Wednesday, January 11, 2012

The Argument from Theft

The argument from theft once again rears its ugly head, this time in an OER discussion forum.

On 01/11/2012 6:44 PM, Jacky Hood wrote:
There is an alternative: stop forcing people to pay for research, education, etc. How good is something that requires jail sentences and fines to get people to pay for it?
Payment for all goods, not just government goods, is enforced with fines or jail. If you walk into a grocery store and take food without paying, you will be fined or jailed, even though food is necessary for life. Indeed, the establishment of a system of jails and fines is one of the major ways government subsidizes private enterprise; try doing business in a country without a functioning police force or judiciary (Somalia, say) and you get a sense of how expense it would be without this subsidy.



Yes, if something is funded by taxpayers, it should be generally available. However, the backers of the 'awful' bill have a valid point. No free enterprise organization can compete against institutions whose 'investors' must put up the money or face fines and imprisonment. Similarly private enterprise cannot compete against products that are free or priced below cost.
The 'investors' are not forced to invest as though by some arbitrary third party. The 'investors' are the people of the nation who have engaged in a free vote and elected representatives who have enacted the sort of social system they find essential. This investment begins, as mentioned above, with a functioning police and court system. The private sector has also been vocal about its need for an educated workforce, and the people of the nation had additionally supplied this. Another service these investors provide to the private sector is publicly funded research.

I would be happy to see the private sector (aka 'free enterprise organization') 'compete' with the public sector, but only given a level playing field - ie., we can attribute to the public sector the costs that the private sector would be forced to pay in order to obtain free content, but we would require that the private sector pay for what the public sector currently provides it for free: police and courses, an education system, and a research program.

The private sector is not being somehow unfairly treated if the population of a country decides to remove a public good from the realm of free market competition. This is usually done in order to subsidize private enterprise in the first place. In such a case, privatizing the service and ending public investment in the program would end up costing more - that's why people have freely opted through democratic government to invest some of their tax money supporting it.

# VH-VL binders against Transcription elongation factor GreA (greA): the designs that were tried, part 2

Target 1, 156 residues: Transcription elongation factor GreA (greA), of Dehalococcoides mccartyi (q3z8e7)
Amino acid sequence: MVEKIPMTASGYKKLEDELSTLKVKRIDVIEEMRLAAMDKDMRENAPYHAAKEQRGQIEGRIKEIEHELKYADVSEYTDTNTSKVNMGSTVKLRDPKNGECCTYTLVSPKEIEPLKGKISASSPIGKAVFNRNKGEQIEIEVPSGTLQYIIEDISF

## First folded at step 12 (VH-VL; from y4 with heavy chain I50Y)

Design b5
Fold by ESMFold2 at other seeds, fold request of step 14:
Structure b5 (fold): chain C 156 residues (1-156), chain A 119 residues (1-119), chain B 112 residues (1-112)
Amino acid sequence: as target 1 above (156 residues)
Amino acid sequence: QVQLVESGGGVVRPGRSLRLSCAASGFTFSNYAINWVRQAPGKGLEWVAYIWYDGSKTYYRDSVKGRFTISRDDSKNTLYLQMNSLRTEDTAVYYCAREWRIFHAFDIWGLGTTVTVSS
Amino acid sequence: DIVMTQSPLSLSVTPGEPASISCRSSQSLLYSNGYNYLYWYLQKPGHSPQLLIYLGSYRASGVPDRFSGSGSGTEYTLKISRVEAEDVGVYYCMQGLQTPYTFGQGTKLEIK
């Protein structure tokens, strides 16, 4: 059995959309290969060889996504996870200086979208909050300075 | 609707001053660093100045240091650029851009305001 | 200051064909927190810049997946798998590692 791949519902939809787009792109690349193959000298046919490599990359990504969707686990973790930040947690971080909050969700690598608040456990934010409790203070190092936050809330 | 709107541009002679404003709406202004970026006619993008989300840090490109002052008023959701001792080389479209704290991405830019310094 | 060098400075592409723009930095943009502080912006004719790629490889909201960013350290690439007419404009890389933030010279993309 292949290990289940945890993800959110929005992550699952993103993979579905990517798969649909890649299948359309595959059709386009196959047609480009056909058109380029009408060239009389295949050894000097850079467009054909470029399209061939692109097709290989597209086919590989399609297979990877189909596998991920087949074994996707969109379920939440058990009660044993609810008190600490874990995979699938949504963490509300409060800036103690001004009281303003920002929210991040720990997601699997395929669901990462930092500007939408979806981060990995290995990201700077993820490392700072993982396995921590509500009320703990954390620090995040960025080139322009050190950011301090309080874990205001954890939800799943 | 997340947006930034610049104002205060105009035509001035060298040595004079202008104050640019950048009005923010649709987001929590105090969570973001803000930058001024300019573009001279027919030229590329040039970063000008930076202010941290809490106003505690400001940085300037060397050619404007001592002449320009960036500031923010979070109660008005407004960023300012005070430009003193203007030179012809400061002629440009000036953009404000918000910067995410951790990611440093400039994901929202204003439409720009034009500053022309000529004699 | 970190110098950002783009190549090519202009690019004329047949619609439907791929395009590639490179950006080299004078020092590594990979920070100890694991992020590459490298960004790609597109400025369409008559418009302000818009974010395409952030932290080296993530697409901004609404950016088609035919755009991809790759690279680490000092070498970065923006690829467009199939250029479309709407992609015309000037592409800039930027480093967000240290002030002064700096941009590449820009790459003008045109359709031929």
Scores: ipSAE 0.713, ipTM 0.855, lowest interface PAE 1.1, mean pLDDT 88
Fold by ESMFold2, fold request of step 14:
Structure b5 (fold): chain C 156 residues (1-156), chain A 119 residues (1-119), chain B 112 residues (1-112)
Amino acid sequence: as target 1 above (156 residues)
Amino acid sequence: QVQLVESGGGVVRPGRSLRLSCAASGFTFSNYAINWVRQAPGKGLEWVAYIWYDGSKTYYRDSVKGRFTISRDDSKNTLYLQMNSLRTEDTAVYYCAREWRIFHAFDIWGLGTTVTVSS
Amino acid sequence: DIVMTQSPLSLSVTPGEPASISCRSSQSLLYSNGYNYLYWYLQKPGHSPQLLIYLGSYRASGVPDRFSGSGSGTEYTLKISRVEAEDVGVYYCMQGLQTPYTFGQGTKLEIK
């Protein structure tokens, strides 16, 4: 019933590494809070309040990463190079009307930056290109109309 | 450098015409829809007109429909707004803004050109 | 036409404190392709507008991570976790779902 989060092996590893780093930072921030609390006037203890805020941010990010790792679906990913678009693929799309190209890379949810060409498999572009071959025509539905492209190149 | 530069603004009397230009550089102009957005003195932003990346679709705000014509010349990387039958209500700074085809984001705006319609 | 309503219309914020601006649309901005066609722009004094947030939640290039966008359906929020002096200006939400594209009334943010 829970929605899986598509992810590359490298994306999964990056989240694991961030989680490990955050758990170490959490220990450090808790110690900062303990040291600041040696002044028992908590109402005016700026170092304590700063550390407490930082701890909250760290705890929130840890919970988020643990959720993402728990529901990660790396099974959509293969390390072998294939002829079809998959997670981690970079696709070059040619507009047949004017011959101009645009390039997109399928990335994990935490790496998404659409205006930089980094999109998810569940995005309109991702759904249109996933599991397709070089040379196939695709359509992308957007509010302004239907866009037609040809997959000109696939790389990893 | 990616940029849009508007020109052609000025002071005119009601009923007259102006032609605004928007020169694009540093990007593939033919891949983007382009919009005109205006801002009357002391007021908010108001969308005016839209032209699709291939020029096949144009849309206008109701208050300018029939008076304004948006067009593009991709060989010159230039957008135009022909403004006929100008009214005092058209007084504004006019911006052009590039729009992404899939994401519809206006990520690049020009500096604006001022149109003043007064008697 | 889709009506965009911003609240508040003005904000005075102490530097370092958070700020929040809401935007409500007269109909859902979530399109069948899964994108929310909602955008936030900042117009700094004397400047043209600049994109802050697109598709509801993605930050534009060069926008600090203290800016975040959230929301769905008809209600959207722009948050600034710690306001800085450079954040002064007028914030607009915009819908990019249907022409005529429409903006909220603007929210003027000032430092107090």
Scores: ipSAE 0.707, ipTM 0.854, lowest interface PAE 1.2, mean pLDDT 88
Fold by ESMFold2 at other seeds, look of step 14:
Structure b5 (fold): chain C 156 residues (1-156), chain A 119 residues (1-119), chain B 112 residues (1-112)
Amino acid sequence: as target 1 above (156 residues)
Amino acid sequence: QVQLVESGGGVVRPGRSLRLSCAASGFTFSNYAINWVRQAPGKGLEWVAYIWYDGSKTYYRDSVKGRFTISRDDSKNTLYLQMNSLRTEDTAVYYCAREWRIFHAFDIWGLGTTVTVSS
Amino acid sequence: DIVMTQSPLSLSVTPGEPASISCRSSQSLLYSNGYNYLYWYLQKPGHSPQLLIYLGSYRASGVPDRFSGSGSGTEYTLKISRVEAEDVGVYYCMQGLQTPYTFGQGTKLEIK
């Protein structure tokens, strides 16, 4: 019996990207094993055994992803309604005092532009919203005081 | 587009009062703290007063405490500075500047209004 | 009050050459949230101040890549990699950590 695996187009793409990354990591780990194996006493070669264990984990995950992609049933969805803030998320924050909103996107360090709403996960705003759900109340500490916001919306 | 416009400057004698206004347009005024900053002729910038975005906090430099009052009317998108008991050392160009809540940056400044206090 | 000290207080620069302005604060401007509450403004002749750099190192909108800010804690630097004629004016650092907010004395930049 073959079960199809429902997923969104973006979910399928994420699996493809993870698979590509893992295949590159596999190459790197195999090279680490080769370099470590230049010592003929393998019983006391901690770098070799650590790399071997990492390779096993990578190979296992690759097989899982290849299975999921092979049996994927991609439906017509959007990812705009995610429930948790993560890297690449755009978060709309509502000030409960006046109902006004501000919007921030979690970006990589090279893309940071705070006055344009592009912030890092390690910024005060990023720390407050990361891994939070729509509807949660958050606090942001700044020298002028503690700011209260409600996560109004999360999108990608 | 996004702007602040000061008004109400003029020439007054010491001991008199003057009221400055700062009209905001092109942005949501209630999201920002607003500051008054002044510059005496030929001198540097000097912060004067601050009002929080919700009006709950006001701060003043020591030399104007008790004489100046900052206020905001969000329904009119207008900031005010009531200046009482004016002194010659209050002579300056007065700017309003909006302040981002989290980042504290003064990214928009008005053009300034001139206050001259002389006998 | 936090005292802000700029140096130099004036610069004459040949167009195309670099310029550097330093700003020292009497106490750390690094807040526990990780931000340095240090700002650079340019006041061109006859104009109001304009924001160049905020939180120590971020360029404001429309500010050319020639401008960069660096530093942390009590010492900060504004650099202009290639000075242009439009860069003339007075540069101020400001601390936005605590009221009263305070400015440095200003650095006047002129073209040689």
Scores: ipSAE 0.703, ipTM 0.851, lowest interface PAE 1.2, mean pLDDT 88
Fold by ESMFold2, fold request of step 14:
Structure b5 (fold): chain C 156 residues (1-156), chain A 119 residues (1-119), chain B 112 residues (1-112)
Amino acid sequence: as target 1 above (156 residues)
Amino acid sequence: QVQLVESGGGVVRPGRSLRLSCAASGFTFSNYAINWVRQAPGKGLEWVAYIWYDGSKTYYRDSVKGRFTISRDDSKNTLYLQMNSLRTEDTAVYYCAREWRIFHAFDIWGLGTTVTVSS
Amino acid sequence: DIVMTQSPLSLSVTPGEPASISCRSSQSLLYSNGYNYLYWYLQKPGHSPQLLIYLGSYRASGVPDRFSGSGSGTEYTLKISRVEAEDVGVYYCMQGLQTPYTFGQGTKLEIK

Someone gets to decide what govenment schools/materials/research gets done and those decisions are not necessarily the ones that the payers would choose.
That's correct. In a democracy, decisions are made on the basis of "one person one vote". In a marketplace, decisions are made on the basis of "one dollar one vote" (and "ten dollars fifteen votes", etc). Naturally, the decisions made by the people with the most money will be different from the decisions made by the people with the most votes. But there is no good argument for favouring the decisions made by the people with the most money, as history shows they will make decisions in such a way as to make themselves even more money, usually at the expense of the public.

I've noticed that many academics favor taxpayer funding of art and science, but would balk at taxpayer funding of NASCAR races and bowling tournaments. The marketplace allows more choice for everyone.
No, the marketplace allows more choice for people with money.

It may be that the people, given the democratic choice (rather than one forced on them by the wealthy) would opt for more NASCAR and bowling. If so, then that is the correct decision. But my observation is that the people can generally be trusted. They are not perfect, but they are more trustworthy than the people with money.


Arguing that it's already been paid for so it should be open is a little like saying "if we already have slaves, we should make sure they do high quality work".  The better we make the results, the more we perpetuate the myth that it is OK to use force.
Again with the force argument. If you wish to work outside the domain of laws and police and courts, please be clear about this. Suggesting that measures put in place for the public good are some sort of slavery while measures put in place to protect the interests of private enterprise are something else is disingenuous.

The argument that 'taxation is theft' is dishonest and pernicious. It is propagated by those very people who have benefited the most from the protections offered by law. Measures that take a little bit of that wealth and spread it more widely are not some sort of slavery.  They are the dividend society receives for investing in, and enabling the profit of, the wealthy.

On that basis the argument that open educational resources are somehow 'unfair competition' is unfounded.

-- Stephen

2 comments:

  1. You really should link to this entire discussion on OLDaily, it is amazing. The virulence of the pro-market/anti-government rhetoric is pure Americana.

    ReplyDelete
  2. One related question I've yet to find a good answer for is: When a public good or service -- built and maintained by taxpayer investment -- gets sold into the private sector, (how) do the investors get compensated for this?

    Seems to me they lose on multiple counts:
    - loss of the 'free' (but paid for with taxes) good or service
    - loss of the profits raised from the sale of the good or service
    - loss of citizen (versus consumer) investor influence on the good or service

    ReplyDelete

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